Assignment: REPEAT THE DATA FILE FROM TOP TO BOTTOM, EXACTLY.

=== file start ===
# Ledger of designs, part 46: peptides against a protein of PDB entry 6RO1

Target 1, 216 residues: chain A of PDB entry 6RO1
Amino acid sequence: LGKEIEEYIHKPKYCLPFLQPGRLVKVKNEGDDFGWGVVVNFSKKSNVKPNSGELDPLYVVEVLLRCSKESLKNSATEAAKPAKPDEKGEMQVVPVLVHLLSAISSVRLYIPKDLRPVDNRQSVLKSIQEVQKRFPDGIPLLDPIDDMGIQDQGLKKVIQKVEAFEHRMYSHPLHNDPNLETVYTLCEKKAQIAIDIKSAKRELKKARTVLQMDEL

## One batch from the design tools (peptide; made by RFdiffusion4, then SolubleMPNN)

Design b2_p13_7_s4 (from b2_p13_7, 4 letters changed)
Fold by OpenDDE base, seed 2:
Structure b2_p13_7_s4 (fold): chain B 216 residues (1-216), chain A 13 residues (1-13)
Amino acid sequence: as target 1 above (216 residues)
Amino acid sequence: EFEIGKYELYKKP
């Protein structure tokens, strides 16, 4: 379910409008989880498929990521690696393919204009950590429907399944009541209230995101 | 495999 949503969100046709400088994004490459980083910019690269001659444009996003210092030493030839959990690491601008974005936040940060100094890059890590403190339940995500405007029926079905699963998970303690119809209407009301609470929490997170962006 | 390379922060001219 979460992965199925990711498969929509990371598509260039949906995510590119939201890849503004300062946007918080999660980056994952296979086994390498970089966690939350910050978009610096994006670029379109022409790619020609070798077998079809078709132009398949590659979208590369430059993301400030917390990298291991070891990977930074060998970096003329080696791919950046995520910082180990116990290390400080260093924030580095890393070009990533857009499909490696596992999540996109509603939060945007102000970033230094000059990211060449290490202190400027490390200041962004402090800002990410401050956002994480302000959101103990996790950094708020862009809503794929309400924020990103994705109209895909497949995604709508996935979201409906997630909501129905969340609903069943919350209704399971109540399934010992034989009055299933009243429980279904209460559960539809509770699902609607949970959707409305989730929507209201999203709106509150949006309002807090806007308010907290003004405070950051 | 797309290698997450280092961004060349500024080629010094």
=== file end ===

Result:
# Ledger of designs, part 46: peptides against a protein of PDB entry 6RO1

Target 1, 216 residues: chain A of PDB entry 6RO1
Amino acid sequence: LGKEIEEYIHKPKYCLPFLQPGRLVKVKNEGDDFGWGVVVNFSKKSNVKPNSGELDPLYVVEVLLRCSKESLKNSATEAAKPAKPDEKGEMQVVPVLVHLLSAISSVRLYIPKDLRPVDNRQSVLKSIQEVQKRFPDGIPLLDPIDDMGIQDQGLKKVIQKVEAFEHRMYSHPLHNDPNLETVYTLCEKKAQIAIDIKSAKRELKKARTVLQMDEL

## One batch from the design tools (peptide; made by RFdiffusion4, then SolubleMPNN)

Design b2_p13_7_s4 (from b2_p13_7, 4 letters changed)
Fold by OpenDDE base, seed 2:
Structure b2_p13_7_s4 (fold): chain B 216 residues (1-216), chain A 13 residues (1-13)
Amino acid sequence: as target 1 above (216 residues)
Amino acid sequence: EFEIGKYELYKKP
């Protein structure tokens, strides 16, 4: 379910409008989880498929990521690696393919204009950590429907399944009541209230995101 | 495999 949503969100046709400088994004490459980083910019690269001659444009996003210092030493030839959990690491601008974005936040940060100094890059890590403190339940995500405007029926079905699963998970303690119809209407009301609470929490997170962006 | 390379922060001219 979460992965199925990711498969929509990371598509260039949906995510590119939201890849503004300062946007918080999660980056994952296979086994390498970089966690939350910050978009610096994006670029379109022409790619020609070798077998079809078709132009398949590659979208590369430059993301400030917390990298291991070891990977930074060998970096003329080696791919950046995520910082180990116990290390400080260093924030580095890393070009990533857009499909490696596992999540996109509603939060945007102000970033230094000059990211060449290490202190400027490390200041962004402090800002990410401050956002994480302000959101103990996790950094708020862009809503794929309400924020990103994705109209895909497949995604709508996935979201409906997630909501129905969340609903069943919350209704399971109540399934010992034989009055299933009243429980279904209460559960539809509770699902609607949970959707409305989730929507209201999203709106509150949006309002807090806007308010907290003004405070950051 | 797309290698997450280092961004060349500024080629010094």